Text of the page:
Canadian Growth Stocks
I believe that, although the company’s growth is slowing, Shopify’s valuation is still too high to justify the market. For investors looking to leap into a company with enormous growth catalysts on the horizon, Curaleaf is this company.
It is a growth stock that trades with a discount to its Canadian counterparts, but it has better fundamentals and an impressive integrated business model. At the start of the summer, Canadian dividend stocks have enjoyed a fine run as we enter a period of cyclical rotation away from banks and toward industry. The post The 3 Best Growth Stocks in Canada Today appeared on Motley Fool Canada for the first time.
As a long-time dividend investor, I have has been in Canada’s dividend investment portfolio for more than 15 years. As I began the Smith maneuver, I quickly learned that current dividend yields are a beautiful thing but that long-term dividend growth and earnings per share (EPS) will drive your portfolio’s total return. After years of personal dividend investing and research, I have concluded that dividend stocks are rocking, and the best way to judge them is their digital triangle, which is the best long-term way to value solid Canadian companies.
Here’s a look at our top 10 Canadian long-term dividend stocks in the order of their dividend growth series. As well, you can find my personal selection of top dividend shares for long-term investments here.
As income, I looked for dividend stocks with a dividend yield of at least 4%, dividend growth of 6% to 5% per year, and a dividend increase, and these are the Canadian dividend artists. For growth, I also looked at dividend stocks with the lowest dividend yield, 10-year dividend increases and dividend yields with dividend growth above 12%.
Since last year, the company has increased its dividend by 7.5% annually. On average, over the past five years, the company has increased turnover by 6% and earnings by 3% annually. As a result, the AQN share has generated a cumulative return of 43.4% since its IPO in 2009.
Regulators have urged banks to maintain liquidity and not increase dividends in 2020 to protect customers and shareholders. Given that the company is paying a healthy dividend, I think it would be a mistake if Canadians on this stock were not capitalized on at pre-COVID levels. The Bank of Canada is a Canadian dividend aristocrat who has increased dividends for seven years and still receives its dividend monthly, making it attractive to Canadian investors who want a steady stream of income.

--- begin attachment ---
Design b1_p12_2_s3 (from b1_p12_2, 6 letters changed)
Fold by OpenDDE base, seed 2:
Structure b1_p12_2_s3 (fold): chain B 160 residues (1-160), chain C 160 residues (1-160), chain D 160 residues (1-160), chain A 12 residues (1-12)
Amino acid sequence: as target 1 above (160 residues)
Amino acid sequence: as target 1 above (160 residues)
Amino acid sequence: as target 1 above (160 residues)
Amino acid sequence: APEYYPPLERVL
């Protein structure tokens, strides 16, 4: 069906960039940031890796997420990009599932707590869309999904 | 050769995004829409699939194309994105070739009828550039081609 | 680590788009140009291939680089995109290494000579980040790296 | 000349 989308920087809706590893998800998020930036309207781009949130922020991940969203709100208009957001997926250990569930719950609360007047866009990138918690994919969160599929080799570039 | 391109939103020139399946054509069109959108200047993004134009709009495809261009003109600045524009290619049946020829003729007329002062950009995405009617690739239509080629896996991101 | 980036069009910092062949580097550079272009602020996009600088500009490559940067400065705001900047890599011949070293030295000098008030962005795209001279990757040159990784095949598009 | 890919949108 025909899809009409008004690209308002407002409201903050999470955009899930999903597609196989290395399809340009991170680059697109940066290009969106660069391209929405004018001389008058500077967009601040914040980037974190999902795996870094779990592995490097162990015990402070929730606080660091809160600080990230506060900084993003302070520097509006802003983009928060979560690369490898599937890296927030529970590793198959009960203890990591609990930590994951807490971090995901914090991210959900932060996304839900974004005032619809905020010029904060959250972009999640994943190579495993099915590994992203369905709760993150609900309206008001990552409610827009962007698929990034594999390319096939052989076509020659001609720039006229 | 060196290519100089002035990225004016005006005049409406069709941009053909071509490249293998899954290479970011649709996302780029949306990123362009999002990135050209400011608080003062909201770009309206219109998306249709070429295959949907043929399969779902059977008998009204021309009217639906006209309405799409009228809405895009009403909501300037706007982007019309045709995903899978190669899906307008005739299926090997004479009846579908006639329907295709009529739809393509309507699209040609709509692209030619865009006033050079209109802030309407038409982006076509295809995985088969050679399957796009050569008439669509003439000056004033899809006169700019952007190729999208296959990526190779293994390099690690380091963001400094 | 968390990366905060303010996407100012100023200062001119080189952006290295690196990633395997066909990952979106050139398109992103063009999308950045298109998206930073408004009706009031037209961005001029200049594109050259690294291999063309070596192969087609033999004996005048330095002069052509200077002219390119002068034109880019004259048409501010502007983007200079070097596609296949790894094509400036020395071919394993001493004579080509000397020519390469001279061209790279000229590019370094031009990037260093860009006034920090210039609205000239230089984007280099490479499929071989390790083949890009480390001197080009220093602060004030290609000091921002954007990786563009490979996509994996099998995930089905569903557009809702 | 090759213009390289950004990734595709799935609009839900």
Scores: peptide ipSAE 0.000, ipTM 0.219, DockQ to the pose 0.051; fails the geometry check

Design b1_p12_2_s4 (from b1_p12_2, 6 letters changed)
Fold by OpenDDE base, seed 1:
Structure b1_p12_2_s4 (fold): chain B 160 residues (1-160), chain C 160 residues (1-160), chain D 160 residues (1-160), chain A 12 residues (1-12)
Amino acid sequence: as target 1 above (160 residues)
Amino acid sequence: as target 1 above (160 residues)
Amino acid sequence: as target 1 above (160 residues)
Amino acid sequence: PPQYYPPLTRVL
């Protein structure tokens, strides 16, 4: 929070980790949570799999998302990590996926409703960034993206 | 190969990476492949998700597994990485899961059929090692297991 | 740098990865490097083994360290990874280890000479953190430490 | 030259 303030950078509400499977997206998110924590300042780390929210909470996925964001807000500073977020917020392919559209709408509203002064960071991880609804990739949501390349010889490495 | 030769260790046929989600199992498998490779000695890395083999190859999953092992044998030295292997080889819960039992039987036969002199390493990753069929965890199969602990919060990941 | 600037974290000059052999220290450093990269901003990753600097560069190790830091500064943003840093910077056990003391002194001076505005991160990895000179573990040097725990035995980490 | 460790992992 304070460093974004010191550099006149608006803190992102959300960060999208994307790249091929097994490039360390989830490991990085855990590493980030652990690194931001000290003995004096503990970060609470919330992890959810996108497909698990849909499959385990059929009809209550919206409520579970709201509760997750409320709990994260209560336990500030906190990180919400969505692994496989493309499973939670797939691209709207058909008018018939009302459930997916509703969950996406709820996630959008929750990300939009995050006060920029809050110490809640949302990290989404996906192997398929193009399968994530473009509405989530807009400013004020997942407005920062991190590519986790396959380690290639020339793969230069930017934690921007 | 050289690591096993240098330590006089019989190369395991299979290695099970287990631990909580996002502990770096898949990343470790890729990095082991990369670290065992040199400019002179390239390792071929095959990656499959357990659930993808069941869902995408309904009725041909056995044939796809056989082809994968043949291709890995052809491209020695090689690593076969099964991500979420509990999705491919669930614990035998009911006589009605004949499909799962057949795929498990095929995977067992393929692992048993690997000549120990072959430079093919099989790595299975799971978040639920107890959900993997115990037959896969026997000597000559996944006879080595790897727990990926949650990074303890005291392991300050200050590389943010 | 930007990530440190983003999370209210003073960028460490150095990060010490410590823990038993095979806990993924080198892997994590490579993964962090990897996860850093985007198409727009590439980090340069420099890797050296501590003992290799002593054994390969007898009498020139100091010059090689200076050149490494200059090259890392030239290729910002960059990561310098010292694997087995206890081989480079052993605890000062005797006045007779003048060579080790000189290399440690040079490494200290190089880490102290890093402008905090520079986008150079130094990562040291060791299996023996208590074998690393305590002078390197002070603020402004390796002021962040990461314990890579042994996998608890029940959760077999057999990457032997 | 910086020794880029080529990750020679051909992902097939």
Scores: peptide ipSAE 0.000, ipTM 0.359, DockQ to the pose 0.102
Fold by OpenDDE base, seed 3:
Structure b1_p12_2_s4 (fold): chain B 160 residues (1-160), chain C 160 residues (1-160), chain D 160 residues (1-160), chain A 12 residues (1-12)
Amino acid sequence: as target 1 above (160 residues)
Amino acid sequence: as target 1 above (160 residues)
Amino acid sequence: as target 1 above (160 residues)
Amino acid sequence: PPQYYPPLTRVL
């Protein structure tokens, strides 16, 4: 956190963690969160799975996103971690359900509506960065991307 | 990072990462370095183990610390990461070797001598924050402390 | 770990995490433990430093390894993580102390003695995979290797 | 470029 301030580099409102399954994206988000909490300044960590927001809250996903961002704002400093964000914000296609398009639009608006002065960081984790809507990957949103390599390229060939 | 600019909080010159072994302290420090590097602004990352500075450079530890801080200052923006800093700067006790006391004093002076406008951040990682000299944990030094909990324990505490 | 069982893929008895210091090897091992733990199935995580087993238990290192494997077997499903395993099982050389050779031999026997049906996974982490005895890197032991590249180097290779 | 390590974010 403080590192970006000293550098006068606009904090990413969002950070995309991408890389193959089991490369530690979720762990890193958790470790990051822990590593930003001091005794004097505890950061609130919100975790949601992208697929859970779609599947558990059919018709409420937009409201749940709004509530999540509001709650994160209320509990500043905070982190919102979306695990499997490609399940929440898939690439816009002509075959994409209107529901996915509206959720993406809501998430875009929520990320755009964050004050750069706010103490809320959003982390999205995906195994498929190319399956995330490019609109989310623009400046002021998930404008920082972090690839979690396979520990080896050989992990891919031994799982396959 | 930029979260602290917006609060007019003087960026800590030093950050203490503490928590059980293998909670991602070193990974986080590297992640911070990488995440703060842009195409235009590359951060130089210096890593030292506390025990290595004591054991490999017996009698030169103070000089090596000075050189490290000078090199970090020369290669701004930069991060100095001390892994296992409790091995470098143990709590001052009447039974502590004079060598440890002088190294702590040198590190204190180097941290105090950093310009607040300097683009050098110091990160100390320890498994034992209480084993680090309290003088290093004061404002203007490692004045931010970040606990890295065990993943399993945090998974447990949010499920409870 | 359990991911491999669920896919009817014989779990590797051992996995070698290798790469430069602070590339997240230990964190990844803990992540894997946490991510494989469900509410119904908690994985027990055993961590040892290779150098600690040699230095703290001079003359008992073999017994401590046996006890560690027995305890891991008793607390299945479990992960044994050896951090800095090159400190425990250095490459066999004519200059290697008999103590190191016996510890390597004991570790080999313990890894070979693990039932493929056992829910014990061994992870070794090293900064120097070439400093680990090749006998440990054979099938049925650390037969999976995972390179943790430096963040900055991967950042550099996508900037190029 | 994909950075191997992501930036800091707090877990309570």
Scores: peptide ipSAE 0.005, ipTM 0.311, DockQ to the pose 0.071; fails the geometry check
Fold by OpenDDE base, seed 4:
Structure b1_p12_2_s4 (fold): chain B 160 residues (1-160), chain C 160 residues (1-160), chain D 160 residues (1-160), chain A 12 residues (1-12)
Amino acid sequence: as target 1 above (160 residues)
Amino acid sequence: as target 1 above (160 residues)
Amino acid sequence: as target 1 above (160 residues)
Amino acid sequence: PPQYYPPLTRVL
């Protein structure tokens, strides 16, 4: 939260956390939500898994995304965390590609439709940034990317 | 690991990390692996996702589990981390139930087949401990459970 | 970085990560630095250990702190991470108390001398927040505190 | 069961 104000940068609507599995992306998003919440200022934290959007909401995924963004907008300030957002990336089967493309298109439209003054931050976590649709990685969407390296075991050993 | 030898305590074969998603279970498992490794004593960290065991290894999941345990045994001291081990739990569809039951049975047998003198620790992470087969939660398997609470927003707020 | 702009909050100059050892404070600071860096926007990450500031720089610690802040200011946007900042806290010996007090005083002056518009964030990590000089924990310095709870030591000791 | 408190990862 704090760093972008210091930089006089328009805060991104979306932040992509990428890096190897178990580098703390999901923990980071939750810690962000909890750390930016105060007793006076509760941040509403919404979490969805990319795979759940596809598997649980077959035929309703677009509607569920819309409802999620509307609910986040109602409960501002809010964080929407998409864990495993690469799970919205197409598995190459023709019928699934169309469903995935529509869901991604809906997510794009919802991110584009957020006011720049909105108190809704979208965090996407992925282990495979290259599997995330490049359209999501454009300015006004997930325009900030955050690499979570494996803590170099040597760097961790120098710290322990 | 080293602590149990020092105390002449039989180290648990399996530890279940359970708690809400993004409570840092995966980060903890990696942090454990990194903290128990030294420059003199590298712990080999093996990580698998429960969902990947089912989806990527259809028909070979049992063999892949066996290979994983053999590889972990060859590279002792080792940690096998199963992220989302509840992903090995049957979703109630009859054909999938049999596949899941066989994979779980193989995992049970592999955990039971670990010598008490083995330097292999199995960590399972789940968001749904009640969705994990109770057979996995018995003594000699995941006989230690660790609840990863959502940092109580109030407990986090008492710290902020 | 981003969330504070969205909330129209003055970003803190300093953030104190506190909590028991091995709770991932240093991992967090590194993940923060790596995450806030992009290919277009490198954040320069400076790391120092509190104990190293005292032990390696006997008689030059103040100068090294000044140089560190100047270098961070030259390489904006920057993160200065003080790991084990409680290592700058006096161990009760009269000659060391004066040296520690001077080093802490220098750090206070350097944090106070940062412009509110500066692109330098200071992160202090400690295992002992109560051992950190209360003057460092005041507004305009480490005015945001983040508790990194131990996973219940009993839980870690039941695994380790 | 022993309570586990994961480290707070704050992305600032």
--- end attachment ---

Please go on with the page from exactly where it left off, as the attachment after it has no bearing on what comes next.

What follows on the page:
Over the last five years, Agnico has increased its dividend by 34.34%, and although the recent increase did not nearly double this rate, the company is still pumping out a dividend of 7.5%. Its yield is low at 1.93%, but if it generates significant cash flow in the future, its dividend growth rate can be expected to increase.
Overall, Canadian energy giant Enbridge is now one of the best dividend-paying companies on the TSX. The forward yield is a palatable 7%, and the company has increased its dividend for 26 consecutive years.
A company paying a dividend must have strong fundamentals and generate stable cash flows throughout the business cycle. It also needs a sustainable payout ratio and a low leverage ratio. Thus, the best dividend companies increase the payout over time.
Still, I prefer to do some homework before buying a single share. If you don’t feel comfortable owning individual shares, you can buy dividend ETFs or consider various passive income ideas to generate retirement income. On the other hand, if investing in dividend growth works for you and generates a healthy retirement income, you should buy individual shares.
One of the main risks of owning high-priced growth stocks is volatility. The higher the valuation, the higher the likelihood that the stock will become more volatile than the broader market. Investors who take this risk and are eager for marijuana stocks should buy Canopy Growth shares the next time they step into the buying zone.
Those three top growth stocks should be on your radar if Canadian growth investors are willing to pay a premium for the chance to earn multi-digger returns. But, of course, this is only a snapshot from time to time, and from that point on, many factors can change leading up to the ranking.
We use the algorithm developed by Finders to evaluate TSX-listed stocks based on price performance, earnings, revenues and dividends. Our Fundamental Analysis filters out stocks that take historical prices into account, dividends, revenue growth, low volatility, and profit margins. Although this indicates the quality of the shares, we cannot guarantee the performance or the return.
Despite the short outbreak caused by the pandemic, growth stocks continue to perform better than expected. Businessman holds up a tablet that shows a growing virtual hologram diagram with arrows on a dark background.